Every year the American Academy of Medical Colleges (AAMC) hosts an annual conference in Washington, DC, called RISE: Developing Future Leaders in Academic Medicine & Science. The curriculum for the free, two-and-a-half-day meeting focuses on four core areas: relationships, influence, self-awareness and effectiveness.
The purpose of this conference is to serve as a leadership development seminar for those entering their second year of medical school. Prospective participants must be nominated by their institutions to attend.
This year, UT Health San Antonio’s Joe R. and Teresa Lozano Long School of Medicine was represented by Chioma Stephanie Owo from Sugarland, Texas, and Abigail Johnson from Phoenix, Arizona.
“There were approximately 50 medical students in attendance at RISE from all across the country who were actively pursuing prominent leadership opportunities within their medical institutions,” shared Chioma. “This provided a great opportunity to network with these students while comparing our experiences and sharing ideas that would contribute to our positions at our individual institutions. Plus, it was amazing to see the high representation of minority students! This reassured me that academic medicine’s future is bright and will continue to become increasingly diverse in the coming years.”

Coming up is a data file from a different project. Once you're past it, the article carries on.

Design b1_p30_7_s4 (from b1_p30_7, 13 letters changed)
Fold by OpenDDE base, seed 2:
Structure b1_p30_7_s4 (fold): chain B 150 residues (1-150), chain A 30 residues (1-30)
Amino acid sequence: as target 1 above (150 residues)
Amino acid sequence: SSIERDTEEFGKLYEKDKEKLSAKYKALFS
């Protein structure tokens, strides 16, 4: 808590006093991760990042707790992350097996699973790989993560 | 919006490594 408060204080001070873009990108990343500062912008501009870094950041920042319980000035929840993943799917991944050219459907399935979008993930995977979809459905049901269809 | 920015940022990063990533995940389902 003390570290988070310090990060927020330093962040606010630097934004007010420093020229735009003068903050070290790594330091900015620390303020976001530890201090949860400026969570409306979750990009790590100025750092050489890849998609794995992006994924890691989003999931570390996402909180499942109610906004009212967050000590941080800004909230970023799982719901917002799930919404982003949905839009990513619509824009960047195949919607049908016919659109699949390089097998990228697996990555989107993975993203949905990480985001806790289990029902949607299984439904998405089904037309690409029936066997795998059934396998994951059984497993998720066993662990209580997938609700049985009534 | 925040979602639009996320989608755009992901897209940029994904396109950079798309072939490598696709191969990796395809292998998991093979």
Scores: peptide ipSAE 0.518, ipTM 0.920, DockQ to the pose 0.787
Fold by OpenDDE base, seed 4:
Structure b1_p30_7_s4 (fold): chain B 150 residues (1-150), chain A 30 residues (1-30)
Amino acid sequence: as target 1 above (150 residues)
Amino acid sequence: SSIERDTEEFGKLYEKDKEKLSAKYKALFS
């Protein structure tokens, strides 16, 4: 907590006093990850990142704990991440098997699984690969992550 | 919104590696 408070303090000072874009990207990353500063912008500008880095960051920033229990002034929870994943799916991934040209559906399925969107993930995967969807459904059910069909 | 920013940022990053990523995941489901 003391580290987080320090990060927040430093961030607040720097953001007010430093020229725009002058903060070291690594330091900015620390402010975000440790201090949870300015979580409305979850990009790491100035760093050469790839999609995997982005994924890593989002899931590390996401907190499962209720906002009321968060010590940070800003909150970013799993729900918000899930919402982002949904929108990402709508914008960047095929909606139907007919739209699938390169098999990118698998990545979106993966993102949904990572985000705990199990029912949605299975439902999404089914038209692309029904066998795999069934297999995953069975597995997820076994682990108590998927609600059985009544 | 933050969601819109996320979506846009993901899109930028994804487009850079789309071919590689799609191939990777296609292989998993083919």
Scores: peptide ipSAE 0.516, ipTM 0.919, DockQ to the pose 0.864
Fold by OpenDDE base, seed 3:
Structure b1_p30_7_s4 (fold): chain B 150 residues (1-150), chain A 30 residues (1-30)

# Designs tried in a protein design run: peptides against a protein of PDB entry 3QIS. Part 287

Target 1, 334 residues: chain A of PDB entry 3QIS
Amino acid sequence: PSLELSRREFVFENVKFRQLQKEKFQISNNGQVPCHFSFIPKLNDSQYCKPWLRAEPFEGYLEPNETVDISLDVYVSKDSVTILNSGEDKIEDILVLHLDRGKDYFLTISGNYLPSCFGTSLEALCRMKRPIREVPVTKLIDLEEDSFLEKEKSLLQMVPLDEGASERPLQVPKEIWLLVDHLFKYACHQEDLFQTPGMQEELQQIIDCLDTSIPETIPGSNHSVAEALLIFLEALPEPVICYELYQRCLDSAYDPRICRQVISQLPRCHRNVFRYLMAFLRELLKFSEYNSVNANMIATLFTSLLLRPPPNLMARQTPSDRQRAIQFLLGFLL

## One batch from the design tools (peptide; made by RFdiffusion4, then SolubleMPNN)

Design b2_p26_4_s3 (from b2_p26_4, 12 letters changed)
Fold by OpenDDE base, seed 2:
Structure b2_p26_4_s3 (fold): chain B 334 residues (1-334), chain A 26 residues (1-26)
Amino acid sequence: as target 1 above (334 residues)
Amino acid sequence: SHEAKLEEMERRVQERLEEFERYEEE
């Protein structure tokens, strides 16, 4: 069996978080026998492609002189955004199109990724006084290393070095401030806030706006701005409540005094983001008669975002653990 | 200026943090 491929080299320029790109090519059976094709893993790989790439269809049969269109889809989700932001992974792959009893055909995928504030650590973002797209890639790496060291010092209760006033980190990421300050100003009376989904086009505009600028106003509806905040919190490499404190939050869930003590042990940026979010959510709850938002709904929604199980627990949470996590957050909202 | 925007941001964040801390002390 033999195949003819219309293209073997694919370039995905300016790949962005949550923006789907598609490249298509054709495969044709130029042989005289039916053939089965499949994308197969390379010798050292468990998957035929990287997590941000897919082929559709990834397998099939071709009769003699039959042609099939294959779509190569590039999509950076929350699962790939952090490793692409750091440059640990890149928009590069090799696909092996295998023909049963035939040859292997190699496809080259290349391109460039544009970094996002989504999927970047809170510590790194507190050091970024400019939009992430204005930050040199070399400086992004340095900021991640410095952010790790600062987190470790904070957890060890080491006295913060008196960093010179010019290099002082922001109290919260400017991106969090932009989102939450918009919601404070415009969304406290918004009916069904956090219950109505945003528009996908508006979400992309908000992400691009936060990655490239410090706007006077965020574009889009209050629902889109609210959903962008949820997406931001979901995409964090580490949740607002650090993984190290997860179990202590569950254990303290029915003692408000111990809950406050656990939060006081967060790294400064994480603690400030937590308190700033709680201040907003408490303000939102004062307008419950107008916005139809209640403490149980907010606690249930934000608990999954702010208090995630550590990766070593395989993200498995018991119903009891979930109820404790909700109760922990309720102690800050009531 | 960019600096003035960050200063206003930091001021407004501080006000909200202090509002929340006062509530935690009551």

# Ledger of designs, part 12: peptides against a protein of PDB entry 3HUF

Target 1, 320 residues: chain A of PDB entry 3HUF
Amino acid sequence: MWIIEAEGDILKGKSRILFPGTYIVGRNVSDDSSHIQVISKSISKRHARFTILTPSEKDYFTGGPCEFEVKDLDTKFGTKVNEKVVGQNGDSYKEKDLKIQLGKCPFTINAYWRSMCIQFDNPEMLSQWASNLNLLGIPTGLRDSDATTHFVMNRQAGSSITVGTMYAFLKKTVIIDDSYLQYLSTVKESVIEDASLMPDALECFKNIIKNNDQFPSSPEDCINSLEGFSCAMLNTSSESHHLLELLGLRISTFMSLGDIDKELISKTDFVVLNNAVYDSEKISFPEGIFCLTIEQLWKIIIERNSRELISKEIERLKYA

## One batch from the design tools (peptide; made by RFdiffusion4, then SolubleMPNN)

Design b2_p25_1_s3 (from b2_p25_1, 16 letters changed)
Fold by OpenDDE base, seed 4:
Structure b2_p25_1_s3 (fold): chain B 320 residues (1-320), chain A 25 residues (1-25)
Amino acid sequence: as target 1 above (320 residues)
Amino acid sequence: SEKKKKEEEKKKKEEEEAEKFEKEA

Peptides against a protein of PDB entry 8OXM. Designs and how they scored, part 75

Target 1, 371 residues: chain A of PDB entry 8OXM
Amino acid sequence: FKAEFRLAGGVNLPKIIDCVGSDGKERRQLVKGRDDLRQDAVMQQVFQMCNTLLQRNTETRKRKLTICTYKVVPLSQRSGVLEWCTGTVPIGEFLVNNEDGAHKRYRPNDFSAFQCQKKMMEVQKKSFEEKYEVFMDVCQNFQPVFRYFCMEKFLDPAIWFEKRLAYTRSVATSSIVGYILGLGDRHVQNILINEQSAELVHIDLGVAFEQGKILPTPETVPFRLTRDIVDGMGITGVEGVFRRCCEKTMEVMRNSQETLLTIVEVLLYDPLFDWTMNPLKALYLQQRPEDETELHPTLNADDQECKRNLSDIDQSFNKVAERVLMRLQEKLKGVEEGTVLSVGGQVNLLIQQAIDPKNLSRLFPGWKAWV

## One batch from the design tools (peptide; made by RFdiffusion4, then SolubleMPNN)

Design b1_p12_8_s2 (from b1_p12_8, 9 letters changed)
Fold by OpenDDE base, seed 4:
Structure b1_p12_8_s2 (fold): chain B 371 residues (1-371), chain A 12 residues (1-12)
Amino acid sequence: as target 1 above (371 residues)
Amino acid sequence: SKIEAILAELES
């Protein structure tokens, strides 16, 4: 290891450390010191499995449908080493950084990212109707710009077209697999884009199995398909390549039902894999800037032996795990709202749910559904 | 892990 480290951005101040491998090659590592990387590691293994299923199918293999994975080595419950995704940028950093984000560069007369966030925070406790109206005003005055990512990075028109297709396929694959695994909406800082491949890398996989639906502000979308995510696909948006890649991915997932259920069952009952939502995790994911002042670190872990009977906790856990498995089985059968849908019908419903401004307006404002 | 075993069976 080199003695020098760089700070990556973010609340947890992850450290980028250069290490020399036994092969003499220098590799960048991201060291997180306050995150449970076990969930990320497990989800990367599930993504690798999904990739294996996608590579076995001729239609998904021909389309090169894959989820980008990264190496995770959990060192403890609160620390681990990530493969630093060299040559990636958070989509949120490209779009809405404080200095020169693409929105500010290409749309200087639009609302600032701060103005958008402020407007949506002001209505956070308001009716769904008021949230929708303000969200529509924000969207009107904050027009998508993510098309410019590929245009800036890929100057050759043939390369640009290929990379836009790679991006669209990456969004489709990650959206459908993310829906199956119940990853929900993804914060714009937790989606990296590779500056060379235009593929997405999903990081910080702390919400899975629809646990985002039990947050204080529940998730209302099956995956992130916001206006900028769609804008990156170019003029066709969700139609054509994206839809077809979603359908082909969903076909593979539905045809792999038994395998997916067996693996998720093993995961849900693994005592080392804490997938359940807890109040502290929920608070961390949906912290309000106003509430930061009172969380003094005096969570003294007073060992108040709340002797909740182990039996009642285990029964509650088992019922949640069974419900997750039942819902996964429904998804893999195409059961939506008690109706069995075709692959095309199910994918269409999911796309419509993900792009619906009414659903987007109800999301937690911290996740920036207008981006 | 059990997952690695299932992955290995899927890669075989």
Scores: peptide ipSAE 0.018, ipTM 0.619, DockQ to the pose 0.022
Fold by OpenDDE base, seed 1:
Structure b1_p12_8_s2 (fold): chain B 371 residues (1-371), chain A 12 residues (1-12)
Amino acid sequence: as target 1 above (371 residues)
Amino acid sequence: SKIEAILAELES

“RISE exceeded all my expectations! I figured they would have great programming with fascinating speakers, but the other attendees’ energy and brilliance surprised me. This group was enthusiastic, compassionate, driven, and not shockingly, amazing leaders,” Abigail added. “I thought I would only be learning from those officially on the program’s schedule. But what I learned from just interacting with my fellow classmates from across the nation was astonishing! From their different school governments to research projects in certain medical fields, I was continuously storing all the information I learned to apply here at UT Health San Antonio.”
Supporting the institution’s mission to educate the future generation of health care professionals
Both Chioma and Abigail earned travel awards — offered through the Office for Undergraduate Medical Education — to attend the conference in Washington, DC, and were grateful for the opportunity to represent the Long School of Medicine.
Travel awards allow medical students to earn scholarships to travel to local or national conferences to speak or present a poster, to represent the Long School of Medicine as an officer of a national student organization or commence an international elective to deliver healthcare worldwide.
Click here to learn more about the competitive travel awards available at UT Health San Antonio.